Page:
Image from David Cronenberg's '83 film "Videodrome"

Tuesday, March 17

More Booze

Hat from the V&A exhibition (photo from V&A publications). Government has spurned chief medical officer Sir Liam Donaldson's call for a minimum price of 50p per unit alcohol to cut consumption. Super Gee notes ".. as we crack down on binge and under-age drinking it’s also right that we do not want the responsible sensible majority of moderate drinkers to have to pay more or suffer as a result of the excesses of a small minority.” The minimum-charge for a 12% bottle of wine would be £3. This floor, the chief medical office models, nets a 7% decrease in booze and 10% in the binge-drinking younger set (the current bottle goes, on average, for around £4 in Britain). This nets 3,200 fewer drinks-related deaths per year and saves the UK economy some £20-30 billion in recouped wages and lost time from hang-overs. It also reduces hospital and emergency care in the tens of thousands of visits per year. Seems like a good investment to me since it also saves our center-towns from louts and drunkards who cavort, fight and vomit like a bunch of wild animals embarrassing all of us. The real pressure on Super Gee not the voters but the drinks industry and its influence over Big Politics. I do not doubt for a minute their ability to steer the debate, and indeed I listen to a spokesperson on Radio 4 discuss alternatives to a tax - like labelling and education. Fair enough, but the problem is that such measures, in place for years, don't work. There is something in this British culture about letting go - France, where the average bottle of wine is £1.70 has no similar problem .. so why the difference? Britain is a messier place and perhaps old habits die hard - unlike the Gallics who live inside tolerance Britain loves to let it rip.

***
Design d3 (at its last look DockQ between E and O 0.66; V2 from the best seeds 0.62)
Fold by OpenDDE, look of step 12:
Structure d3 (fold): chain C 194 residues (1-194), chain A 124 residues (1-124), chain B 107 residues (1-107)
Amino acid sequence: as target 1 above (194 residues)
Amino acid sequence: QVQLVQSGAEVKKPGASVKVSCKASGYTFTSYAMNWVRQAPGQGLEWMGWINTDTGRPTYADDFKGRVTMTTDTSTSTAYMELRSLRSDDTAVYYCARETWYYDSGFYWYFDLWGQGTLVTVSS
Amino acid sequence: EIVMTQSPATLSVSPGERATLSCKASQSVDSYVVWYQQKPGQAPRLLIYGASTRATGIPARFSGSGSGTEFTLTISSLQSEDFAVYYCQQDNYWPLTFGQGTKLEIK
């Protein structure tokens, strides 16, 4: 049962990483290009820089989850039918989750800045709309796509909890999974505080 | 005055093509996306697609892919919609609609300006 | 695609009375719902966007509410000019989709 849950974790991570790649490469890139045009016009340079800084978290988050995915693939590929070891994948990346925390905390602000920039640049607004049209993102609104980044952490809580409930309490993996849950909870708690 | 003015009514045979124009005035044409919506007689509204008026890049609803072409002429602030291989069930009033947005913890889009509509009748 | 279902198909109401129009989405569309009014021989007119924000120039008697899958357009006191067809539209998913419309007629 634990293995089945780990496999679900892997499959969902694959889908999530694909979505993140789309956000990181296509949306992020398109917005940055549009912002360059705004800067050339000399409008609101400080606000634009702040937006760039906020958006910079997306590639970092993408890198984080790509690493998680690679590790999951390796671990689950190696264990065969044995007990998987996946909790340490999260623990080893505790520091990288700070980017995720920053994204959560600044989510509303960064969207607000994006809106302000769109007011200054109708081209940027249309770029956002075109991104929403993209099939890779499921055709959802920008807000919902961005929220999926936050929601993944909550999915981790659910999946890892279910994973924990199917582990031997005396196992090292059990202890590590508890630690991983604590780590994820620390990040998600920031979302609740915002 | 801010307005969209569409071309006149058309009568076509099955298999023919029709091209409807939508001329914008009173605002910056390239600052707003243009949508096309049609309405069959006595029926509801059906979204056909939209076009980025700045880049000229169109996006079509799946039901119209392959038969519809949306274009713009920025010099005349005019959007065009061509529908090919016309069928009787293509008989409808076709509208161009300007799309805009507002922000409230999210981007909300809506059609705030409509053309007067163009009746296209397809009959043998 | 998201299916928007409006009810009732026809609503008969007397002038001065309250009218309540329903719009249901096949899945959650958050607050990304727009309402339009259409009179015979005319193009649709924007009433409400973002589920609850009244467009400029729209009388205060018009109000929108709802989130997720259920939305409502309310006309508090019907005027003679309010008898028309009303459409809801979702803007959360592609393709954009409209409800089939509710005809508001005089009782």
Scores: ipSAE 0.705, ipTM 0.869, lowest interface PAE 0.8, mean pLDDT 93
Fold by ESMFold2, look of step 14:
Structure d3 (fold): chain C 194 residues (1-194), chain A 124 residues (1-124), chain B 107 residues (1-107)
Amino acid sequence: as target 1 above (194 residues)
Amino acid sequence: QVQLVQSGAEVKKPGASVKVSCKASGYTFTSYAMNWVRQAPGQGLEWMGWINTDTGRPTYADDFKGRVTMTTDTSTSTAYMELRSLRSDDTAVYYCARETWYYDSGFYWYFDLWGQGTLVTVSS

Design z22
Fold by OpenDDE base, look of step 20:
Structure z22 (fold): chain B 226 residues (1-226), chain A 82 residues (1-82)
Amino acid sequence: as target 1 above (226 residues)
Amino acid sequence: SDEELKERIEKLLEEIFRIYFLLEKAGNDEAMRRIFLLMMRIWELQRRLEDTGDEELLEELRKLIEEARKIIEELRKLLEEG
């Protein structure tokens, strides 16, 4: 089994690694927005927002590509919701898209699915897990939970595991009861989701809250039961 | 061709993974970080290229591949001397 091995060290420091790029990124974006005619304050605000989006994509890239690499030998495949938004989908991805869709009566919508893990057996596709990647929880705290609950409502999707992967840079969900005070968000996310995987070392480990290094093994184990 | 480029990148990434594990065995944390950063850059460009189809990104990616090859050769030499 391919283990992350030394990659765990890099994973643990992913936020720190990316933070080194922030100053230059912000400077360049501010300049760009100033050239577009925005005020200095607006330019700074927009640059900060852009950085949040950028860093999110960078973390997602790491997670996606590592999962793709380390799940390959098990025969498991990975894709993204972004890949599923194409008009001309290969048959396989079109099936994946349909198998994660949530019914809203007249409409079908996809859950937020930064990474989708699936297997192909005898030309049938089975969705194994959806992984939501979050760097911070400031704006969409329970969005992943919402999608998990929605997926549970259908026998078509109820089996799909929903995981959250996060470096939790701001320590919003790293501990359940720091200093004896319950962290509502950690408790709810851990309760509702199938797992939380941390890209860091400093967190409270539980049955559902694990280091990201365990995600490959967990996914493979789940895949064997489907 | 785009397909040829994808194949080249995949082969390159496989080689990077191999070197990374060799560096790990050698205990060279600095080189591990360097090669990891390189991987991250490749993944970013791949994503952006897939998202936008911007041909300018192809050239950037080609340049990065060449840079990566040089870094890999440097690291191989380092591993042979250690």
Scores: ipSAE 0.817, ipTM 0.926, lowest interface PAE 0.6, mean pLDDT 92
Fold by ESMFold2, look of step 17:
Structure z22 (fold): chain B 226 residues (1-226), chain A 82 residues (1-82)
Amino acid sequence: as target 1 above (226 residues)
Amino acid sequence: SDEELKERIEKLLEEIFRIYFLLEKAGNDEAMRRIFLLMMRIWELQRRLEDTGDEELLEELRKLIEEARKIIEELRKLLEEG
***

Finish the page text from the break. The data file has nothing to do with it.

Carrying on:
St Pat